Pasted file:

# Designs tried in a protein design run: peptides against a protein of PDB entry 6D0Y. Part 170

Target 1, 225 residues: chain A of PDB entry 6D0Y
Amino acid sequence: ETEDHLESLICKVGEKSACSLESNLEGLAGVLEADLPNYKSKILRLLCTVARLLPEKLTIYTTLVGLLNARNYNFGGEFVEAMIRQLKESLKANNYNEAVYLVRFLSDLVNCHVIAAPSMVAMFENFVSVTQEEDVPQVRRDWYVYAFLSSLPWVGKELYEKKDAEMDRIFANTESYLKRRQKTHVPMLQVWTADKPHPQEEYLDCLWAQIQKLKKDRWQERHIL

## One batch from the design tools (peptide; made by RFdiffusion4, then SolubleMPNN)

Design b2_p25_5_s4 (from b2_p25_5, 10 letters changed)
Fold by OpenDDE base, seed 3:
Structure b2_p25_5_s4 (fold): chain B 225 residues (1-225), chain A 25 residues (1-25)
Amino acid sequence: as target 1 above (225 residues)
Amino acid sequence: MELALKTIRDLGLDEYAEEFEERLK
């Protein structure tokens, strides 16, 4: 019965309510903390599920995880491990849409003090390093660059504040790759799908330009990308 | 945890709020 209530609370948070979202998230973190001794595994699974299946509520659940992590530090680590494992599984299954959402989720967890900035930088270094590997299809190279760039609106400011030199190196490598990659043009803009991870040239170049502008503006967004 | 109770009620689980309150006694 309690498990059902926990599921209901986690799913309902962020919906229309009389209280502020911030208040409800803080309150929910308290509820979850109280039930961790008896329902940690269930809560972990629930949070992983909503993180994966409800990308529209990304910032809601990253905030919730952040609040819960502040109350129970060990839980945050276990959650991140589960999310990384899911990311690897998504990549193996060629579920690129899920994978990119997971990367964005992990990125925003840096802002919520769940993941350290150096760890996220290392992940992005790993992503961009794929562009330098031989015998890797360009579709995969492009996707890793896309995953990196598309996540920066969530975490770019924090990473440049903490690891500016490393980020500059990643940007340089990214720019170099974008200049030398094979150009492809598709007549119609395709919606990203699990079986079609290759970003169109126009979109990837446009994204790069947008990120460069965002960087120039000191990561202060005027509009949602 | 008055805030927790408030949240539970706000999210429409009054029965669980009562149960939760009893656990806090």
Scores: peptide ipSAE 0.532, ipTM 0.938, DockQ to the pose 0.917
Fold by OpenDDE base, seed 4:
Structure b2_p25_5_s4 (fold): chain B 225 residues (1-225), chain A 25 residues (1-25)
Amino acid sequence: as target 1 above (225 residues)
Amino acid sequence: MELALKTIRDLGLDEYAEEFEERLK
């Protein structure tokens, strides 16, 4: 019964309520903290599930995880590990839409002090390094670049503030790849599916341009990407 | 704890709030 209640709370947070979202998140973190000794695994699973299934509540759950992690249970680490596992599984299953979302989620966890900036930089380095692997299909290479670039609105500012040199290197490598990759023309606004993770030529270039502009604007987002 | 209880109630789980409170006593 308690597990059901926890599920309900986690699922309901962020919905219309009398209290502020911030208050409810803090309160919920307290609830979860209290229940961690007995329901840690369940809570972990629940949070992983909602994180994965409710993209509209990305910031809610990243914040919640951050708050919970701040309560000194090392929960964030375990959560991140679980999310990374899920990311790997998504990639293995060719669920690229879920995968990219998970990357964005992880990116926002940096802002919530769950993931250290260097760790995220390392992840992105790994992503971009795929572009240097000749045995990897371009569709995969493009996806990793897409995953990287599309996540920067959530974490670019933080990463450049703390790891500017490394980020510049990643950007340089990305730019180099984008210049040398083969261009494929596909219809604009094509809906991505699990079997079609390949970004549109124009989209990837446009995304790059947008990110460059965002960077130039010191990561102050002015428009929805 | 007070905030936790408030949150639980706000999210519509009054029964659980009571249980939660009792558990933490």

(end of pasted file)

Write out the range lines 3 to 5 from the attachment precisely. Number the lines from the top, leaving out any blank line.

Amino acid sequence: ETEDHLESLICKVGEKSACSLESNLEGLAGVLEADLPNYKSKILRLLCTVARLLPEKLTIYTTLVGLLNARNYNFGGEFVEAMIRQLKESLKANNYNEAVYLVRFLSDLVNCHVIAAPSMVAMFENFVSVTQEEDVPQVRRDWYVYAFLSSLPWVGKELYEKKDAEMDRIFANTESYLKRRQKTHVPMLQVWTADKPHPQEEYLDCLWAQIQKLKKDRWQERHIL

## One batch from the design tools (peptide; made by RFdiffusion4, then SolubleMPNN)

Design b2_p25_5_s4 (from b2_p25_5, 10 letters changed)